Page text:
A dilemma--hate driving West in windy conditions but do like AC in hot/humid weather. Europe & Australia have split air systems for RVs so not all weight on top. Also, the American units are 90-100 lbs so slightly lighter. When AC becomes unrepairable, will have to decide.

Solar panel would be easy to out in that location. Run wires down corner where kitchen fan duct is. Could even hinge panel and have a second skylight.

Eternabond tape is not too bad to patch holes (used small pieces to cover TV antenna mounting holes until glued solar panel on top. Vinyl plasticky part of tape may release from sticky stuff though--that is what happened to take around Fantastic Fan.
 

OldWest

2004 T1N Westfalia
Was that a wood frame inside opening for ac or just some type of insulation? Was there access with ac unit removed to add insulation in rest of area between fiberglass top and inner ceiling?

Fred had laminated his upper cabinet white to cover holes. Could also use the self-adhesive stainless steel stuff for appliances. Also saw some self-adhesive metal tiles at Home Depot but heavy. If tall, could put an erasable writable strip to cover vents.
 

512Westy

Member
Nice job with the write up and useful information. Very interesting comments on the handling improvements. Hope it doesn't get too hot over there this summer! :)
The pictures are a real aid if any of us need to tear into ours in the future. I noticed that your unit has the cut off shielded cable where the drain hose, power cables, and exhaust duct drop down next to the cabinet. I had just run a thermostat cable through that area a few weeks ago when I added a digital thermostat, and had stuck my I-phone into the chase and took pictures to confirm what opening space was available. I guess that made it an eye-phone. I'm sorry, i couldn't resist. Anyway, I saw that cable and have no idea why it's there. Anyone know what that abandoned cable is from? It is visible in "to clean up" picture.
 

onemanvan

Member
Ted,

Many thanks for the excellent/detailed write up on A/C removal.

I have been toying with the idea of swapping out that heavy beast (Kerstner) with a swamp cooler. I mostly travel out west ( where the humidity is typically low [hence good swamp cooler country]). Armed with your pictures and dimensions I am more confident than ever that the Solar Chill Truck Cool might drop right in as a replacement. The base of the Truck Cool is about 20" wide and the length is about 15 1/2" ( the fan shrouds poke out an additional 2 1/2"). I'm thinking about just dropping the base of the swamp cooler into the hole and then add a couple of those swivel ducts to get the cool air down through the roof and into the van. I'm also thinking about yanking out the generator and putting a 20 to 30 gallon water tank in it's place (swamp coolers are thirsty). I would probably only fill the tank up when I get to a destination campsite so I'm not carrying around unnecessary weight.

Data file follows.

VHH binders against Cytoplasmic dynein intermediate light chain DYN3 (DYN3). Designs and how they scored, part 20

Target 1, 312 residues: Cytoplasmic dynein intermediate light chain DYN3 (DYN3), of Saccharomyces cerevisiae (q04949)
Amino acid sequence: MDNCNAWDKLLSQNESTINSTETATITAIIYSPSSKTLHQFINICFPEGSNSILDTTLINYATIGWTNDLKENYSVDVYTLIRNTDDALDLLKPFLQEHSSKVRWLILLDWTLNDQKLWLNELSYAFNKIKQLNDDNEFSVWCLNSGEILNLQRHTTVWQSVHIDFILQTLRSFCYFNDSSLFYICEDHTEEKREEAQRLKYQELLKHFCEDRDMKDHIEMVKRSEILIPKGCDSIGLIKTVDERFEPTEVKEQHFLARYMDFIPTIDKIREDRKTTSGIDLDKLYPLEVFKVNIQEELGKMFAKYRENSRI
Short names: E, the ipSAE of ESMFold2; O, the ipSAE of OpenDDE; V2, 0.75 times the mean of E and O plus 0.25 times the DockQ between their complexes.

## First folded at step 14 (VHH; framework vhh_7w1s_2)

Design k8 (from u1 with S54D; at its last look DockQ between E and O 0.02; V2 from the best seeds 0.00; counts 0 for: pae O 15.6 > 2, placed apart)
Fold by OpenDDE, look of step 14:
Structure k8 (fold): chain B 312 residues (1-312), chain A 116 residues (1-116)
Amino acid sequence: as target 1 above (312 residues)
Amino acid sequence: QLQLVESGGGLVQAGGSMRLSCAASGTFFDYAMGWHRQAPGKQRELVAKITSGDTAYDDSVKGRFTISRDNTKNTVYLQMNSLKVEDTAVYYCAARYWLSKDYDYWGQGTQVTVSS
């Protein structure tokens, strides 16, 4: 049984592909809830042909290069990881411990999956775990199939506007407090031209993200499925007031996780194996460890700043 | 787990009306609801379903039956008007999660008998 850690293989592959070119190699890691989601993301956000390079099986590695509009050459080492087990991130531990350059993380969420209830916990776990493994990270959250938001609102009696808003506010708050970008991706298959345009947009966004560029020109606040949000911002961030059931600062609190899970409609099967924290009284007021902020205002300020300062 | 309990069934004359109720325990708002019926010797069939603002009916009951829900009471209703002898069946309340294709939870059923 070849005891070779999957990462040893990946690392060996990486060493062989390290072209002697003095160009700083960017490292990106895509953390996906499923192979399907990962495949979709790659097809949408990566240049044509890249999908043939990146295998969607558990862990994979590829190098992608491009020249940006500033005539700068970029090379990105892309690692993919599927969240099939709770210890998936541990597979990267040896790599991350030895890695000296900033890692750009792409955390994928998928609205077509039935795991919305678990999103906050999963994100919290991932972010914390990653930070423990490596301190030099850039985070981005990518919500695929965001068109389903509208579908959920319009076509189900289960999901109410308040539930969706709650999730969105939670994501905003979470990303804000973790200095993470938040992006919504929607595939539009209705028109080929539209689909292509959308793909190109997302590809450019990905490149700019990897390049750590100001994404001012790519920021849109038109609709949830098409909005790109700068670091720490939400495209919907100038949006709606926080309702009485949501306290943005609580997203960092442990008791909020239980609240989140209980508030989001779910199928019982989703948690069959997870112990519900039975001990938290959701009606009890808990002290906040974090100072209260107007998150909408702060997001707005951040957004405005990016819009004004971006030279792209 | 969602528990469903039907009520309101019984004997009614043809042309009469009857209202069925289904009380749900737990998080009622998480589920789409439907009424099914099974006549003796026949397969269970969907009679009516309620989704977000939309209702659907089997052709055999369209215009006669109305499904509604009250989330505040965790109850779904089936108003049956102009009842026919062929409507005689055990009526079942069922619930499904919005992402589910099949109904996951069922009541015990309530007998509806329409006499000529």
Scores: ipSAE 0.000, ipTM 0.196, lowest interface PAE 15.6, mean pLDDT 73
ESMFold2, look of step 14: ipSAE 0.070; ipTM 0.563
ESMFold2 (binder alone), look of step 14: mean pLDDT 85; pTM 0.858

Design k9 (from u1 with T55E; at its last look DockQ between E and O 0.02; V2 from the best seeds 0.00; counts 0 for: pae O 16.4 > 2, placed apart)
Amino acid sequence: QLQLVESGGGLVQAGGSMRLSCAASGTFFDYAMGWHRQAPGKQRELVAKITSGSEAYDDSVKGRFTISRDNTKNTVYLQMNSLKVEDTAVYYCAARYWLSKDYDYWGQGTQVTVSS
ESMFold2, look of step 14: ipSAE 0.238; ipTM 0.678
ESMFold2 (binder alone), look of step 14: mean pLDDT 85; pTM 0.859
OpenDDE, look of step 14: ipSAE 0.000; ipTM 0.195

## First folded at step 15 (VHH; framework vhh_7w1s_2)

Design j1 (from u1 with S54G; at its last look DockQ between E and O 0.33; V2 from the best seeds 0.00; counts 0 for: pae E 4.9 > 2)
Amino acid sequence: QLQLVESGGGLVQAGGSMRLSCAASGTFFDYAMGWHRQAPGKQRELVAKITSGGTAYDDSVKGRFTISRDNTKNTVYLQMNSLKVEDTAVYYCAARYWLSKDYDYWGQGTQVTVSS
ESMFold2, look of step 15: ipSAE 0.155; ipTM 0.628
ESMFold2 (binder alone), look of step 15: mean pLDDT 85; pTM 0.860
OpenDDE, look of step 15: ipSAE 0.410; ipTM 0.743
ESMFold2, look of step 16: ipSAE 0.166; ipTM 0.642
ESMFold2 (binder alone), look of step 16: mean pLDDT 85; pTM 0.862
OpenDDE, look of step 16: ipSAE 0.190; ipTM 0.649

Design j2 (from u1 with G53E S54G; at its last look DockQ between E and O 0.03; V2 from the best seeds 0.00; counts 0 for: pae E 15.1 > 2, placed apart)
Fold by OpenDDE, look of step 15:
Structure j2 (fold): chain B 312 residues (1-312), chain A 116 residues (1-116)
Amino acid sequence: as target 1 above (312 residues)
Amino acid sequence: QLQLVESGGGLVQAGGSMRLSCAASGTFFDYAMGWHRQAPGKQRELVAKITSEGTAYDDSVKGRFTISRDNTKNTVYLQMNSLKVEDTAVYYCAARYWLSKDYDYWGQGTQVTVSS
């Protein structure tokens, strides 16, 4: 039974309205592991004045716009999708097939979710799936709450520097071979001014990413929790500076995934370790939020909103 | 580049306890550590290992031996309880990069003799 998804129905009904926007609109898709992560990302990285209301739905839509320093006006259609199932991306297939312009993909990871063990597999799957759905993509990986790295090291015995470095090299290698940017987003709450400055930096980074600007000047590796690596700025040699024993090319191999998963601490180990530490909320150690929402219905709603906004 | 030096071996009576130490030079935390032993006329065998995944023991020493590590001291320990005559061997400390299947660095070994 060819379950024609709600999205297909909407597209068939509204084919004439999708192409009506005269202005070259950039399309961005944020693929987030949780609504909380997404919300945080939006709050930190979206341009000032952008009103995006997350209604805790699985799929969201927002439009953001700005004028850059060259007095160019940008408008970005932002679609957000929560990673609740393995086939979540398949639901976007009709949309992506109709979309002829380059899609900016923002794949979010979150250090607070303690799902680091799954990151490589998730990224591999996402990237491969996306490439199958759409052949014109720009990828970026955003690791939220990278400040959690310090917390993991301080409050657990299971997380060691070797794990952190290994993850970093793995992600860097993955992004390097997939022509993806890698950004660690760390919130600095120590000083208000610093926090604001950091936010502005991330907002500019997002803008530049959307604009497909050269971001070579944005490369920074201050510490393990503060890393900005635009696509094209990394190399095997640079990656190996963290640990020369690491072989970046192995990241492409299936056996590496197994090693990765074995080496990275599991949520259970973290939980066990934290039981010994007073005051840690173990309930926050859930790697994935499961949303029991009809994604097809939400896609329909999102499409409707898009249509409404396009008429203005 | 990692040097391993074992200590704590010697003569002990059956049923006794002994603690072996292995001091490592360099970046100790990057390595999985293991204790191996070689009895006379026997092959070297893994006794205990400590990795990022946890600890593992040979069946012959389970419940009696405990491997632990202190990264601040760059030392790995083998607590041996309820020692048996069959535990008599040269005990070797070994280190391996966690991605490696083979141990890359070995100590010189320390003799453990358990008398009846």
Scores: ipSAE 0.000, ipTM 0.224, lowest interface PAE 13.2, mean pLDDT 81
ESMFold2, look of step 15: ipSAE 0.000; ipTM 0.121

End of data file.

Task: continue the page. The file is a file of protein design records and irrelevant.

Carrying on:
If any of this makes any sense I'd appreciate your opinion as to whether or not you think this sounds like it might work?

John...

http://www.southwest-solar.com/productcatalog/item.nhtml?profile=productcatalog&UID=145

 

OldWest

2004 T1N Westfalia
As apparently many Westies have this piece of cable, would guess that maybe was intended for something. Other end dangles down behind black tank.

If only in the first few Westies, would have guessed that Airstream put in for the TV or antenna, but then changed their mind and routed wires differently.

But as apparently pops up on later numbered Westies, maybe an option for antenna, cable, TV? Looks like that kind of cable but don't know.
 

OldWest

2004 T1N Westfalia
Not answering for Ted but just chiming in.

1. Price as compared to American ac unit.
2. Power usage is considerably lower but still maybe too much of a drain on batteries alone (and if need to plug in, why not go for ac unit). Or if delete generator then need more batteries?
3. Weight advantage? If lighter on top, then great but if need a source of water (gallon per hour?) Then maybe consider type of camping.
4. Type of camping. If plugged in and water source, then pros of evap cooler would be less weight on top? Energy savings would not matter as plugged in.

If dry camping a lot, pros would be less power usage (but still maybe too much for batteries) and still need water?
 

OldWest

2004 T1N Westfalia
The photo of ac flange reminds me of the flange for the big skylight. If the flange were in good condition,, wonder if a skylight cover might fit over the flange--and either figure out hinges or some other method to keep in place. Add gaskets. The skylight cover would overlap flange so no leaks as long as flange doesn't lrak. Same with a metal framed solar panel where metal frame would overlap flange. Just idle thoughts.
 

grozier

Member
  • I have no experience with swamp coolers, but interesting that the unit in the link was designed for Big Rigs. The 15 1/2" dimension will be tight if you want to retain the original cabinet and not create new holes.